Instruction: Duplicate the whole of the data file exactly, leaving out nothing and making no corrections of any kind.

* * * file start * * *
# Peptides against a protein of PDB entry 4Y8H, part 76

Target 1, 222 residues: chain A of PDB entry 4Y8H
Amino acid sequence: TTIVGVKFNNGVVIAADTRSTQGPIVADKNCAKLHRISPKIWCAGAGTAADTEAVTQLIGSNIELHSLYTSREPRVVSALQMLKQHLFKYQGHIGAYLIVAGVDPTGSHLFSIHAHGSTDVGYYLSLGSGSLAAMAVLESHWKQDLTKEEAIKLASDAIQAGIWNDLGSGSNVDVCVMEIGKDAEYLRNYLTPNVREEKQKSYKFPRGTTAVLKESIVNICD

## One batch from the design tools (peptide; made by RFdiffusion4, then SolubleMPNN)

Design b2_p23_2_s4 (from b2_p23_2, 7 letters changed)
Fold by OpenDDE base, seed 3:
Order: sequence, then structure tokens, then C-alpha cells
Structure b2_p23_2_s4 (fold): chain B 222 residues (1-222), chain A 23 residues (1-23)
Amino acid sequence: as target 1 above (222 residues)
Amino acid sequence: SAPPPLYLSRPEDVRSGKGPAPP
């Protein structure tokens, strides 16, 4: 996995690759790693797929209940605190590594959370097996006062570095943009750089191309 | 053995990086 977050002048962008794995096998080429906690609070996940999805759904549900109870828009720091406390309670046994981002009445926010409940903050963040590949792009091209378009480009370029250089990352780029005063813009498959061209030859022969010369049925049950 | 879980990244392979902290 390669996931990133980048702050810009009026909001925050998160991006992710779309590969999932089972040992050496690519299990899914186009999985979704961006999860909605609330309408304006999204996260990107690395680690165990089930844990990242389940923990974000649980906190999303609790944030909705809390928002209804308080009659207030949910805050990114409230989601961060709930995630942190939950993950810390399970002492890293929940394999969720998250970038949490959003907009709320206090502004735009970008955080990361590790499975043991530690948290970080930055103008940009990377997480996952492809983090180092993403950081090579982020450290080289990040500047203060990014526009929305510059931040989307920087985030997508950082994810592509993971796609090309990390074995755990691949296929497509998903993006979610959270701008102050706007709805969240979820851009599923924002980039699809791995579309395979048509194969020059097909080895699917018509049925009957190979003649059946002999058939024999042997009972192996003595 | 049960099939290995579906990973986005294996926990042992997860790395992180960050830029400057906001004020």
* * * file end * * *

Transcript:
# Peptides against a protein of PDB entry 4Y8H, part 76

Target 1, 222 residues: chain A of PDB entry 4Y8H
Amino acid sequence: TTIVGVKFNNGVVIAADTRSTQGPIVADKNCAKLHRISPKIWCAGAGTAADTEAVTQLIGSNIELHSLYTSREPRVVSALQMLKQHLFKYQGHIGAYLIVAGVDPTGSHLFSIHAHGSTDVGYYLSLGSGSLAAMAVLESHWKQDLTKEEAIKLASDAIQAGIWNDLGSGSNVDVCVMEIGKDAEYLRNYLTPNVREEKQKSYKFPRGTTAVLKESIVNICD

## One batch from the design tools (peptide; made by RFdiffusion4, then SolubleMPNN)

Design b2_p23_2_s4 (from b2_p23_2, 7 letters changed)
Fold by OpenDDE base, seed 3:
Order: sequence, then structure tokens, then C-alpha cells
Structure b2_p23_2_s4 (fold): chain B 222 residues (1-222), chain A 23 residues (1-23)
Amino acid sequence: as target 1 above (222 residues)
Amino acid sequence: SAPPPLYLSRPEDVRSGKGPAPP
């Protein structure tokens, strides 16, 4: 996995690759790693797929209940605190590594959370097996006062570095943009750089191309 | 053995990086 977050002048962008794995096998080429906690609070996940999805759904549900109870828009720091406390309670046994981002009445926010409940903050963040590949792009091209378009480009370029250089990352780029005063813009498959061209030859022969010369049925049950 | 879980990244392979902290 390669996931990133980048702050810009009026909001925050998160991006992710779309590969999932089972040992050496690519299990899914186009999985979704961006999860909605609330309408304006999204996260990107690395680690165990089930844990990242389940923990974000649980906190999303609790944030909705809390928002209804308080009659207030949910805050990114409230989601961060709930995630942190939950993950810390399970002492890293929940394999969720998250970038949490959003907009709320206090502004735009970008955080990361590790499975043991530690948290970080930055103008940009990377997480996952492809983090180092993403950081090579982020450290080289990040500047203060990014526009929305510059931040989307920087985030997508950082994810592509993971796609090309990390074995755990691949296929497509998903993006979610959270701008102050706007709805969240979820851009599923924002980039699809791995579309395979048509194969020059097909080895699917018509049925009957190979003649059946002999058939024999042997009972192996003595 | 049960099939290995579906990973986005294996926990042992997860790395992180960050830029400057906001004020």